Jump to ContentJump to Main Navigation
Oxford Studies in Normative Ethics, Volume 1$
Users without a subscription are not able to see the full content.

Mark Timmons

Print publication date: 2011

Print ISBN-13: 9780199693269

Published to Oxford Scholarship Online: January 2012

DOI: 10.1093/acprof:oso/9780199693269.001.0001

Show Summary Details
Page of

PRINTED FROM OXFORD SCHOLARSHIP ONLINE (oxford.universitypressscholarship.com). (c) Copyright Oxford University Press, 2021. All Rights Reserved. An individual user may print out a PDF of a single chapter of a monograph in OSO for personal use. date: 17 June 2021

Normative ethics, conversion, and pictures as tools of moral persuasion

Normative ethics, conversion, and pictures as tools of moral persuasion

(p.268) 11 Normative ethics, conversion, and pictures as tools of moral persuasion
Oxford Studies in Normative Ethics, Volume 1

Sarah McGrath

Oxford University Press

In attempting to influence the moral views of others, activists sometimes employ pictures as tools of moral persuasion. In such cases, a viewer is confronted with an actual instance of the practice whose morality is at issue and invited to draw a general moral conclusion in response. This paper explores some of the philosophical issues that arise in connection with the use of pictures as tools of moral persuasion, with special attention to the roles of acquaintance and conversion in the moral domain. Against concerns that relying on pictures will tend to bias or distort one’s moral judgment, the paper offers a qualified defense of the use of pictures. It then considers some implications for (i) the characterization of wide reflective equilibrium, (ii) the concept of a moral expert, and (iii) our attitudes towards our moral convictions.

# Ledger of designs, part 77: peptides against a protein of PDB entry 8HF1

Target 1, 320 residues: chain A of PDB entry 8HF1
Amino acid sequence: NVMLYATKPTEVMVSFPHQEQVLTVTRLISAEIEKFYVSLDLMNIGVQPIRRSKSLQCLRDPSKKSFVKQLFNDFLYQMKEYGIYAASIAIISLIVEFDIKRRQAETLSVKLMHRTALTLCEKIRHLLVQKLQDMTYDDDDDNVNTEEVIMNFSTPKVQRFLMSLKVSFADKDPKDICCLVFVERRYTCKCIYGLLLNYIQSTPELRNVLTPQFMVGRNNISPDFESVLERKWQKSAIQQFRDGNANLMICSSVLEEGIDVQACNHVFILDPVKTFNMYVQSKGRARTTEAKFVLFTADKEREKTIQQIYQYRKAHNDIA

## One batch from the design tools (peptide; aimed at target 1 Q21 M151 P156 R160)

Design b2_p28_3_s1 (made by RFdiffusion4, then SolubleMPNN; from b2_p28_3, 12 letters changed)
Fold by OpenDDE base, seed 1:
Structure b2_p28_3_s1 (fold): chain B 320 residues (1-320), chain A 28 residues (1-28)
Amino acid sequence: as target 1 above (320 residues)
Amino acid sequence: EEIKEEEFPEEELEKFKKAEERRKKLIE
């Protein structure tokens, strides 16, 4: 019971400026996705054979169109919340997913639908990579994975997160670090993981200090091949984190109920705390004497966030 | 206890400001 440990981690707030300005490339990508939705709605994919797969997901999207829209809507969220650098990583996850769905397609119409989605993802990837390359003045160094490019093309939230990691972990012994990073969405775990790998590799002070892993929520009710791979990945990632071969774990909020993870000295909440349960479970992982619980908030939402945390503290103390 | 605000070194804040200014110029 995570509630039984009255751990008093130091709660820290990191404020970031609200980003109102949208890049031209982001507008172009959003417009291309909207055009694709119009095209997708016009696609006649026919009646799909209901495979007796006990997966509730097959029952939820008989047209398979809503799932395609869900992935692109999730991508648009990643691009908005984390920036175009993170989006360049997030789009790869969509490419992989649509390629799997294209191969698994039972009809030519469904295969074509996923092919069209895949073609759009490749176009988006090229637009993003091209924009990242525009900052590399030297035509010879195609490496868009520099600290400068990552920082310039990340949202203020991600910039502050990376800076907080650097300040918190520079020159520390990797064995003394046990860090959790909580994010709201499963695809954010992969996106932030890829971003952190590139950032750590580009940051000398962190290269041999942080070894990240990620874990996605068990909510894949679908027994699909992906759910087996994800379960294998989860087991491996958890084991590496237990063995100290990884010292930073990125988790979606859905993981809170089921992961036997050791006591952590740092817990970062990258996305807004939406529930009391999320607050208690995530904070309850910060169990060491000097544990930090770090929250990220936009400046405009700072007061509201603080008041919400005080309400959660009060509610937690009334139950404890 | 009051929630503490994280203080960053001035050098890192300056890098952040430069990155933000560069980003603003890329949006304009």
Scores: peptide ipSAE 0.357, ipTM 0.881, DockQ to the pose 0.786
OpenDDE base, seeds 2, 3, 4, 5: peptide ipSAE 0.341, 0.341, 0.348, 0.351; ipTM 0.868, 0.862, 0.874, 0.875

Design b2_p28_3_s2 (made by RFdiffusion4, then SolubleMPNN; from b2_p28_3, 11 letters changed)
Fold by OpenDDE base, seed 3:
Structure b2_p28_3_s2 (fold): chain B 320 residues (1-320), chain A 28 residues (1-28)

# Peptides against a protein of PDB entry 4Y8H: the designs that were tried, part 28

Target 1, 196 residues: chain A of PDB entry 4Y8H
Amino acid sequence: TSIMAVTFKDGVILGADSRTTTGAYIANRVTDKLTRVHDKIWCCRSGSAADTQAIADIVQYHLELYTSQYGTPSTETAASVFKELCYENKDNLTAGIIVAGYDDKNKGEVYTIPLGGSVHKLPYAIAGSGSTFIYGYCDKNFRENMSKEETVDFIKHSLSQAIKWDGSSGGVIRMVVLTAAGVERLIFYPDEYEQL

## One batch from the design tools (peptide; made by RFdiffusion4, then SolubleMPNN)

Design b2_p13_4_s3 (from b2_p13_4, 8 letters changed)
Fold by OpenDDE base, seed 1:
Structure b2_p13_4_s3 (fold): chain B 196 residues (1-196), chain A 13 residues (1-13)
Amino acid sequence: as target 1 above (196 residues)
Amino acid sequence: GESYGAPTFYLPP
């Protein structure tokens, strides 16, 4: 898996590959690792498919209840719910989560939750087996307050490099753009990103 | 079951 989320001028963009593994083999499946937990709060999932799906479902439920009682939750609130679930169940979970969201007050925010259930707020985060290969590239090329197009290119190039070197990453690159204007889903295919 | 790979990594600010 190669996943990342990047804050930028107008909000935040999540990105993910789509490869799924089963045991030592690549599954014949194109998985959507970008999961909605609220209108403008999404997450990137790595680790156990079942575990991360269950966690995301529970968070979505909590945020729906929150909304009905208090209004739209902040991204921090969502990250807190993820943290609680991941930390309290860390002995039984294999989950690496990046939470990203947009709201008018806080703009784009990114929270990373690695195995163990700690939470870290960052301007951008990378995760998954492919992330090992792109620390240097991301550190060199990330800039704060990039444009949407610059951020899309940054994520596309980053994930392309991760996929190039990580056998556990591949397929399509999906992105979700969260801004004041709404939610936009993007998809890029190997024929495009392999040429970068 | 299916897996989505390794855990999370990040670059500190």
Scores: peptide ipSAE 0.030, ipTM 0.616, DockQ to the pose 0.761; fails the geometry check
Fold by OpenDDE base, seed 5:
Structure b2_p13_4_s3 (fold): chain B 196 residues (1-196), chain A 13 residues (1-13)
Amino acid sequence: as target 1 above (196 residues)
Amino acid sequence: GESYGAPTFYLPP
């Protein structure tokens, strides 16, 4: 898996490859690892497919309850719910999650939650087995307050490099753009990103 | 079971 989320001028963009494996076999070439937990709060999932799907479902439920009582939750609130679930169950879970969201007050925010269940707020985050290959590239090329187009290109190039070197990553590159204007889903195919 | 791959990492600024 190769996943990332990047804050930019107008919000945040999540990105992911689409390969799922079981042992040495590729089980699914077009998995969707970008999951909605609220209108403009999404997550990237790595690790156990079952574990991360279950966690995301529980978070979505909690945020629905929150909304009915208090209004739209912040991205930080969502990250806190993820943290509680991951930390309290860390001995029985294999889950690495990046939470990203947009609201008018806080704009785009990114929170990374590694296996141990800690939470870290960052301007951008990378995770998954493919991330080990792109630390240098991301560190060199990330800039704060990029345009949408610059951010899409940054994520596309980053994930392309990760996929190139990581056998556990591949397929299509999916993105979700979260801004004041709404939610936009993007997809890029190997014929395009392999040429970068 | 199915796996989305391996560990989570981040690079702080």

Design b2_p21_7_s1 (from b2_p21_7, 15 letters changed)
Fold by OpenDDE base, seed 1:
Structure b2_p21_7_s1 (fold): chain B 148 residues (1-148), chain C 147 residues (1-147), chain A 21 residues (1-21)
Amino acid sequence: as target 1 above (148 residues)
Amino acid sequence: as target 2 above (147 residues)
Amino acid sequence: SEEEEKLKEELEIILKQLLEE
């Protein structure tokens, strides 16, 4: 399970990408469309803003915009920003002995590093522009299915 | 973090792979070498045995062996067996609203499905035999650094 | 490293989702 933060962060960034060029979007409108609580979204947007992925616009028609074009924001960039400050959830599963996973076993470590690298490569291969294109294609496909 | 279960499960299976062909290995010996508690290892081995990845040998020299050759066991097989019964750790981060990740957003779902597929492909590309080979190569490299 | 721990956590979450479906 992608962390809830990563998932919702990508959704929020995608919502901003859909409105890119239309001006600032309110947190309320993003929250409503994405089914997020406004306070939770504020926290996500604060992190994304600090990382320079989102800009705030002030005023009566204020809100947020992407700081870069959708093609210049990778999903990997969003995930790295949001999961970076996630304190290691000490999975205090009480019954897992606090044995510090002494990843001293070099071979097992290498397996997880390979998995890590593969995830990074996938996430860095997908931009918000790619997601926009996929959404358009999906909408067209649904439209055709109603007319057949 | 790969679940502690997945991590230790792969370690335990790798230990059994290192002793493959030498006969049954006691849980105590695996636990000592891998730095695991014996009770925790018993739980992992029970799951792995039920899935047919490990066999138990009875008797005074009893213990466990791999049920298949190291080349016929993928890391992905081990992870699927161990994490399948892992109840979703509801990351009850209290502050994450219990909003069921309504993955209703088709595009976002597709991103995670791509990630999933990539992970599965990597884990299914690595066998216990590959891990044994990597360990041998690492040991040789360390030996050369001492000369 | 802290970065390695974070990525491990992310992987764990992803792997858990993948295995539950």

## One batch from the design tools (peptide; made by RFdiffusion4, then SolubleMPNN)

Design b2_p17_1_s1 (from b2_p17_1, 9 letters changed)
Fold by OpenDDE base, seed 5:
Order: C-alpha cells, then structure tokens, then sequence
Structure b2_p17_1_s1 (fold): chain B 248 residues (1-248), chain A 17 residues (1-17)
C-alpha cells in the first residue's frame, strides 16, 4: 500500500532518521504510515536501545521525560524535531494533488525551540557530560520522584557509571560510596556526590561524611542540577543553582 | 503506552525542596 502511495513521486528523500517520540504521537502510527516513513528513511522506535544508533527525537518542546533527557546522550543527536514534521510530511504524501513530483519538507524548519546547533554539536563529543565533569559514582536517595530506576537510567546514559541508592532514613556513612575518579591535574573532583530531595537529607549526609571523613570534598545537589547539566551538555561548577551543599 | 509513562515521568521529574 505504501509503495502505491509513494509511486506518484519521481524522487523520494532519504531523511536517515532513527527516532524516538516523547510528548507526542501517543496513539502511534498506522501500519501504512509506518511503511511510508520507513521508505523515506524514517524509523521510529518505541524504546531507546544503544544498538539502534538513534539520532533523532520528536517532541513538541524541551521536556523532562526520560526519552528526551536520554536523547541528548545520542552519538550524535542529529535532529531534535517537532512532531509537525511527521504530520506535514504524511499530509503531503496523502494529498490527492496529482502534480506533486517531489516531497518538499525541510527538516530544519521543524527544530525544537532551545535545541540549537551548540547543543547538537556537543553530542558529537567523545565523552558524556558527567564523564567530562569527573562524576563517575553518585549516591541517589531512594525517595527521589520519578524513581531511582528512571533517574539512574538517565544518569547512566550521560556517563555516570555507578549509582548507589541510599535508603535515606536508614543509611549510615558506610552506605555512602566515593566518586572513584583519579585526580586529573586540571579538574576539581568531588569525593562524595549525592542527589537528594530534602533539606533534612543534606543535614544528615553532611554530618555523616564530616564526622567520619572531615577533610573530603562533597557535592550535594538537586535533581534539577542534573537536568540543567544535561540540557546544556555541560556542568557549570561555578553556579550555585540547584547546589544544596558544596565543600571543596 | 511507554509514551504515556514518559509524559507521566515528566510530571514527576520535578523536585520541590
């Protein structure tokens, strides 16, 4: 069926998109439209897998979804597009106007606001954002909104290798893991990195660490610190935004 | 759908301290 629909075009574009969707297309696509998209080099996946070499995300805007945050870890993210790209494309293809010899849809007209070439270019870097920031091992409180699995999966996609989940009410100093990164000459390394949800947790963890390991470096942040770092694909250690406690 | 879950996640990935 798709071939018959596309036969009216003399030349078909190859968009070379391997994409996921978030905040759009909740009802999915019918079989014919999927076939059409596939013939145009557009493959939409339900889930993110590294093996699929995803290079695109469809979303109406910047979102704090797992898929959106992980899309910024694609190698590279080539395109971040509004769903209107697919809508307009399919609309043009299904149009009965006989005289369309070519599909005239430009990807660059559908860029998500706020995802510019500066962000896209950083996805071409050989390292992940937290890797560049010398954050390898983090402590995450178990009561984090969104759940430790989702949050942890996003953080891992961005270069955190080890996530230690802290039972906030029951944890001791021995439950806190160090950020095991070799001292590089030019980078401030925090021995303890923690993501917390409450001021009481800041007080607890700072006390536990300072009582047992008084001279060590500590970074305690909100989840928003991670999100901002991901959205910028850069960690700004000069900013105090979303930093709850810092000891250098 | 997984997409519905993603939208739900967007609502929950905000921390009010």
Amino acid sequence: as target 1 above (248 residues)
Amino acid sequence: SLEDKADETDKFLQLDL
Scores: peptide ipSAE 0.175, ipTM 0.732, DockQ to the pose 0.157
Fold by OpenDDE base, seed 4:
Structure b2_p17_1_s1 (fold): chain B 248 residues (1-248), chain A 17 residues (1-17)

Keywords:   pictures, moral persuasion, acquaintance, conversion, bias, reflective equilibrium, moral expert, moral epistemology, moral knowledge

Oxford Scholarship Online requires a subscription or purchase to access the full text of books within the service. Public users can however freely search the site and view the abstracts and keywords for each book and chapter.

Please, subscribe or login to access full text content.

If you think you should have access to this title, please contact your librarian.

To troubleshoot, please check our FAQs , and if you can't find the answer there, please contact us .